The Guardian July 12, 2000


Landslide win for communists in Mongolia

According to a Reuters dispatch from Ulan Bator, the Mongolian People's 
Revolutionary Party (MPRP) has won a landslide in recent elections. The 
MPRP won 72 of the 76 seats contested with 75.8 percent of registered 
voters turning out for the poll.

The MPRP which held power in socialist Mongolia has been out of power since 
1996 when "market reformers" and "democrats" won government. They called in 
the IMF and as a result the standard of living and security of Mongolian 
families has plummeted.

The "democratic" government imposed IMF demanded austerity measures and 
many of Mongolia's 2.4 million people were plunged into poverty.

The leader of the MPRP indicated that the there will be a roll-back of the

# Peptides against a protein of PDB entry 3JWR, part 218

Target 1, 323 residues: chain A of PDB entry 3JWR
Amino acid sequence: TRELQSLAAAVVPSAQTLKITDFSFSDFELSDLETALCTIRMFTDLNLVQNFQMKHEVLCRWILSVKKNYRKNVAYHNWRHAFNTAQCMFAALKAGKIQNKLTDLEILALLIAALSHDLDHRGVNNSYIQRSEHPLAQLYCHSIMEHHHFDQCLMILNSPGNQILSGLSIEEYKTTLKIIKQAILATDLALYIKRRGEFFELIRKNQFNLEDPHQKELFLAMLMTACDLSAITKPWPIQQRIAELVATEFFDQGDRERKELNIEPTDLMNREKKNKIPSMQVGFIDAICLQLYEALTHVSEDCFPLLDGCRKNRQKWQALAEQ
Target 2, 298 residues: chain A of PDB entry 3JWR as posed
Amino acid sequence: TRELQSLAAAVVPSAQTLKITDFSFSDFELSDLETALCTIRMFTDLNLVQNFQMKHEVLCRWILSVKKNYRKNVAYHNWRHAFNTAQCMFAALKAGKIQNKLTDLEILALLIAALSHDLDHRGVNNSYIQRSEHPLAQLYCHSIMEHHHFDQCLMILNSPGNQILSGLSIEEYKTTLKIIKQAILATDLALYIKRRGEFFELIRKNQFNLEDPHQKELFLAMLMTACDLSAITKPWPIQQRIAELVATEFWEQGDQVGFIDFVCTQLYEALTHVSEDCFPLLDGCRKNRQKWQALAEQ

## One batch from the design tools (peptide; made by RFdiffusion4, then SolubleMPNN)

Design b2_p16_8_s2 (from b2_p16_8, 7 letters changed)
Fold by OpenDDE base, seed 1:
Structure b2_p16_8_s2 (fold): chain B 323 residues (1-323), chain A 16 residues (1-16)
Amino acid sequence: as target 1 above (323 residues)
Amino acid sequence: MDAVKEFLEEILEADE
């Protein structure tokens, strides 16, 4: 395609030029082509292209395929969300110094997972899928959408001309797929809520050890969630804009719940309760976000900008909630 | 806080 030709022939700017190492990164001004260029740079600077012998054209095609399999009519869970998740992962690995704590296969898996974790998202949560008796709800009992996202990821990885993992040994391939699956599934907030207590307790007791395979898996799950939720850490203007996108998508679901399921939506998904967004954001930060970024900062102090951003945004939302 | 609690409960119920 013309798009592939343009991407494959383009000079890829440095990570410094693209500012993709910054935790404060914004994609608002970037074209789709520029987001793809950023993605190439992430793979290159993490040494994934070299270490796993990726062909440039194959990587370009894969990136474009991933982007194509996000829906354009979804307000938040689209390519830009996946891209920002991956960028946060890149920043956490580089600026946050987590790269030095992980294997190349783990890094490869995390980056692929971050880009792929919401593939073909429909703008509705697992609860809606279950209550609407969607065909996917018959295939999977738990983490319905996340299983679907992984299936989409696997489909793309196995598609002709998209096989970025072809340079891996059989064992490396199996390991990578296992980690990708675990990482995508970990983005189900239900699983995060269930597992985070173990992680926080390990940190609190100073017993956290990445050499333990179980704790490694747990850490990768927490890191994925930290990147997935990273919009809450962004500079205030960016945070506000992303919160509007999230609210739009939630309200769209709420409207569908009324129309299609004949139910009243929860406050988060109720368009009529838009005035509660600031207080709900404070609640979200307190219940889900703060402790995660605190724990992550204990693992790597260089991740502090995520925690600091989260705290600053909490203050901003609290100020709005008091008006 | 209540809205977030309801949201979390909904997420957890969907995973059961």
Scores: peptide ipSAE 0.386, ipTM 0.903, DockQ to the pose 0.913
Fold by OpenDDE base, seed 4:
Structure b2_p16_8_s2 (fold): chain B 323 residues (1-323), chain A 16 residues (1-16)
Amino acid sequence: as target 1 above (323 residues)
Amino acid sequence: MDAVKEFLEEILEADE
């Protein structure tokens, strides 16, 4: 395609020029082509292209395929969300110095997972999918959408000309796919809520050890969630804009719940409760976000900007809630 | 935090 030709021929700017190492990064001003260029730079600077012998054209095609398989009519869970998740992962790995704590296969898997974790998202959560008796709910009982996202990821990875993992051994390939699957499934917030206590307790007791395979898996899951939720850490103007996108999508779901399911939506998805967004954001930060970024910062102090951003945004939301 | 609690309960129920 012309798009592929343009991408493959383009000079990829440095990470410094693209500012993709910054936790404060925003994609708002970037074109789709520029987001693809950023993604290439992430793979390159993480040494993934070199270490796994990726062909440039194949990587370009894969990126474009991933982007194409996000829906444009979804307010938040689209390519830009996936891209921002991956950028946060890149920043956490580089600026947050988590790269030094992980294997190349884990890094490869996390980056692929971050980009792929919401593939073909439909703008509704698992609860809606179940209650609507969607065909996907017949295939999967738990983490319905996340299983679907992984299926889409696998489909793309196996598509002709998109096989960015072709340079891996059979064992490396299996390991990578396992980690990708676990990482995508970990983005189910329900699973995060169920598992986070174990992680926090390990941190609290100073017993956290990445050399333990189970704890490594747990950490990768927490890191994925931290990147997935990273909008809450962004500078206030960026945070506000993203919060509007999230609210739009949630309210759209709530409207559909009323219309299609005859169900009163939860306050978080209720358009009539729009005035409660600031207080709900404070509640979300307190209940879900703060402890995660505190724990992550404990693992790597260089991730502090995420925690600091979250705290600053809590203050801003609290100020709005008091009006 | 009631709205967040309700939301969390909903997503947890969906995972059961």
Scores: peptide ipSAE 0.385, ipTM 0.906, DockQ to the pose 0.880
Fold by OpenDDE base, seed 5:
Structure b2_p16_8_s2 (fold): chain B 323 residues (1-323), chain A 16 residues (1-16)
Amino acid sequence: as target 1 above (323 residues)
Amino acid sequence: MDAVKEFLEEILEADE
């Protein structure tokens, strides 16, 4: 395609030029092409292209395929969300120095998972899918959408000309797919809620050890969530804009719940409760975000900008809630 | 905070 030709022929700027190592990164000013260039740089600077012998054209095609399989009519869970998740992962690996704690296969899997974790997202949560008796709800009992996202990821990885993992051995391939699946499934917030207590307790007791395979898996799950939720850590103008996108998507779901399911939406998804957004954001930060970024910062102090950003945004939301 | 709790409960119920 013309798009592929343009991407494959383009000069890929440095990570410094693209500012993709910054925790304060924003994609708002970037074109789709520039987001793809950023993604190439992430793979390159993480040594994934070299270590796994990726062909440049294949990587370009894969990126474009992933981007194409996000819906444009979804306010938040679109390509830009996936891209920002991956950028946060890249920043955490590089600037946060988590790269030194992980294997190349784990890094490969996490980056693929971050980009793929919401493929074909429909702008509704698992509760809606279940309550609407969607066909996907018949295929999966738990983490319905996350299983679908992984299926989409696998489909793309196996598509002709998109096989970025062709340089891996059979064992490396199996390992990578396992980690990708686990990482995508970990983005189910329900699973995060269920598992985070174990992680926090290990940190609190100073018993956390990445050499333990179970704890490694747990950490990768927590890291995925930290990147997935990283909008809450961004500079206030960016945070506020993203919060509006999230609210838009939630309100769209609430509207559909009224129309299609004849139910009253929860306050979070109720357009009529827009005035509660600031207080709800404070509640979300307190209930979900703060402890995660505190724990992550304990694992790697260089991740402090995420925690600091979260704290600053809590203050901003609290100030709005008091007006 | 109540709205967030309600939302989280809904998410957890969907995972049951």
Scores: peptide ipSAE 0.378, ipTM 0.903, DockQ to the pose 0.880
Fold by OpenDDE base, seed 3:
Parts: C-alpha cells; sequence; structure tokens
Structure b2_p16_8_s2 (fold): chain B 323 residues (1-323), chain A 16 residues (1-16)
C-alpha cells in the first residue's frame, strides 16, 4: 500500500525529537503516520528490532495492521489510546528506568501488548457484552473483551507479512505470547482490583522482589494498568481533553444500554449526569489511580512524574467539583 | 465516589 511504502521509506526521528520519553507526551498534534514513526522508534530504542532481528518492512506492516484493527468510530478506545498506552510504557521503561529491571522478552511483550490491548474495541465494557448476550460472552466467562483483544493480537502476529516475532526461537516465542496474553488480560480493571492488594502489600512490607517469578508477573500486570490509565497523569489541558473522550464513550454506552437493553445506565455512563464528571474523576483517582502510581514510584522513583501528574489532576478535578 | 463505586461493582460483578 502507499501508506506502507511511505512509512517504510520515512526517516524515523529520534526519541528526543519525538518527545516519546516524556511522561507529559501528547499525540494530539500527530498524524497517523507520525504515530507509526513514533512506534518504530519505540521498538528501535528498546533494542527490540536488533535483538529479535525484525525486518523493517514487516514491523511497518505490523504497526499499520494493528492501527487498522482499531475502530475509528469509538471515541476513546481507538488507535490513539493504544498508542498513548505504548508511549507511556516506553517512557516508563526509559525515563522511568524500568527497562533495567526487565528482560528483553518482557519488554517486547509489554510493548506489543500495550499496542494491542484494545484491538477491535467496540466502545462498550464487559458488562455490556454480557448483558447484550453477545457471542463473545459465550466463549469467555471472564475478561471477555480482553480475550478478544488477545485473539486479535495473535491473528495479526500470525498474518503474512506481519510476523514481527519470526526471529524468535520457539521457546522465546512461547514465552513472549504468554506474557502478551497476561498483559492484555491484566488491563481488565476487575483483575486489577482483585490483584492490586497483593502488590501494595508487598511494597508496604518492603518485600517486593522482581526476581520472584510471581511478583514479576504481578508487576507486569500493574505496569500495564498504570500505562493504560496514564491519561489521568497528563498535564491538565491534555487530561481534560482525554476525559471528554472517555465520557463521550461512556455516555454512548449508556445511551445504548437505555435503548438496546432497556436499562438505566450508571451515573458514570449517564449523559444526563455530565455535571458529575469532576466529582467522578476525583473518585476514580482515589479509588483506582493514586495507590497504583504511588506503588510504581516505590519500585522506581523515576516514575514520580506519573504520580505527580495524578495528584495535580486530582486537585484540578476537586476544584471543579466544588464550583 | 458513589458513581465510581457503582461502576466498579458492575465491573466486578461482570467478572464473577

privatisation of public enterprises which had been a feature of the 
policies of the "free-marketeers". "Mongolians are realising that magic 
words like `privatisation' don't bring a better quality of life 
automatically", he said.

Many Mongolians welcomed the prospect of strong government after years of 
messy democratic politics, said the Reuters report.

"People are dying of hunger and youngsters are turning to crime", said 
herder Chimeddorj, 67, as a crowd of MPRP supporters cheered outside party 
headquarters.

Meanwhile a Western diplomat fearful at this setback to their plans for a 
capitalist future for Mongolia said: "We'll have to watch very carefully 
for any retrograde movement on basic freedoms." He means freedom for 
capital not freedom to have an education or health services for the people.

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